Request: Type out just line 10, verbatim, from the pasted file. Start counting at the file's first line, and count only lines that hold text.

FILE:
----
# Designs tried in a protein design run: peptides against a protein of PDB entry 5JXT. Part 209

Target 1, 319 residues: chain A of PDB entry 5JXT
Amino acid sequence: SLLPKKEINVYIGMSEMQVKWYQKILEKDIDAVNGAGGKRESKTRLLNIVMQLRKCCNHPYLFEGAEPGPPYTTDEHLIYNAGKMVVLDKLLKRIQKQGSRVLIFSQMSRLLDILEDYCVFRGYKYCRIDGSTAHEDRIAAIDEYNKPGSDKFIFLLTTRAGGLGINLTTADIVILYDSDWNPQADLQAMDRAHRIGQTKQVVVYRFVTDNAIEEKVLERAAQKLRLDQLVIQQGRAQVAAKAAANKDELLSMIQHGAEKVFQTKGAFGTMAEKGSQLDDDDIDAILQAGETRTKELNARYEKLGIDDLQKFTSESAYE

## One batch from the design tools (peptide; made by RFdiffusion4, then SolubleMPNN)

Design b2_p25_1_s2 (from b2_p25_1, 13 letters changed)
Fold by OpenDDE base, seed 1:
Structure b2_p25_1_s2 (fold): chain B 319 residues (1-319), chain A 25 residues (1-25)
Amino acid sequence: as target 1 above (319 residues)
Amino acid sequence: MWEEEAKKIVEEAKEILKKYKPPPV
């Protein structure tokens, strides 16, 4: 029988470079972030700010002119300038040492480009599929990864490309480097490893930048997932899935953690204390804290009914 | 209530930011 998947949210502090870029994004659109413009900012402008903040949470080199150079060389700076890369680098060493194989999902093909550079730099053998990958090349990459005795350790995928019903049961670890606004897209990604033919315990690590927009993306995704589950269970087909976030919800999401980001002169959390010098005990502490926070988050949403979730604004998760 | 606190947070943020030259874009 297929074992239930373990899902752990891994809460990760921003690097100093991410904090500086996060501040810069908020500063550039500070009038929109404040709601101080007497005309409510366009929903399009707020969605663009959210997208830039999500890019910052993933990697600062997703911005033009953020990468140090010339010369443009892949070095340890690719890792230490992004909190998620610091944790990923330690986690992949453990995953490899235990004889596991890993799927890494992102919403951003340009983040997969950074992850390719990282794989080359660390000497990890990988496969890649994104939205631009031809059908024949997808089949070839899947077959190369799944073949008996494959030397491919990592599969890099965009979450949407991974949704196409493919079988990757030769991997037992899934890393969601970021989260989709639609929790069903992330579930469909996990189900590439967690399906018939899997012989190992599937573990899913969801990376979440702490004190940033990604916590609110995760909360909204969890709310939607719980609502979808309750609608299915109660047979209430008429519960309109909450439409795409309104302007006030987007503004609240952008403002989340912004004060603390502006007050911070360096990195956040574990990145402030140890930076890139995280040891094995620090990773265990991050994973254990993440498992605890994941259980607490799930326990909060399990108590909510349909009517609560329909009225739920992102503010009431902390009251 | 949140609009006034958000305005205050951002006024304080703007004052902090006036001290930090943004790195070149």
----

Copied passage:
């Protein structure tokens, strides 16, 4: 029988470079972030700010002119300038040492480009599929990864490309480097490893930048997932899935953690204390804290009914 | 209530930011 998947949210502090870029994004659109413009900012402008903040949470080199150079060389700076890369680098060493194989999902093909550079730099053998990958090349990459005795350790995928019903049961670890606004897209990604033919315990690590927009993306995704589950269970087909976030919800999401980001002169959390010098005990502490926070988050949403979730604004998760 | 606190947070943020030259874009 297929074992239930373990899902752990891994809460990760921003690097100093991410904090500086996060501040810069908020500063550039500070009038929109404040709601101080007497005309409510366009929903399009707020969605663009959210997208830039999500890019910052993933990697600062997703911005033009953020990468140090010339010369443009892949070095340890690719890792230490992004909190998620610091944790990923330690986690992949453990995953490899235990004889596991890993799927890494992102919403951003340009983040997969950074992850390719990282794989080359660390000497990890990988496969890649994104939205631009031809059908024949997808089949070839899947077959190369799944073949008996494959030397491919990592599969890099965009979450949407991974949704196409493919079988990757030769991997037992899934890393969601970021989260989709639609929790069903992330579930469909996990189900590439967690399906018939899997012989190992599937573990899913969801990376979440702490004190940033990604916590609110995760909360909204969890709310939607719980609502979808309750609608299915109660047979209430008429519960309109909450439409795409309104302007006030987007503004609240952008403002989340912004004060603390502006007050911070360096990195956040574990990145402030140890930076890139995280040891094995620090990773265990991050994973254990993440498992605890994941259980607490799930326990909060399990108590909510349909009517609560329909009225739920992102503010009431902390009251 | 949140609009006034958000305005205050951002006024304080703007004052902090006036001290930090943004790195070149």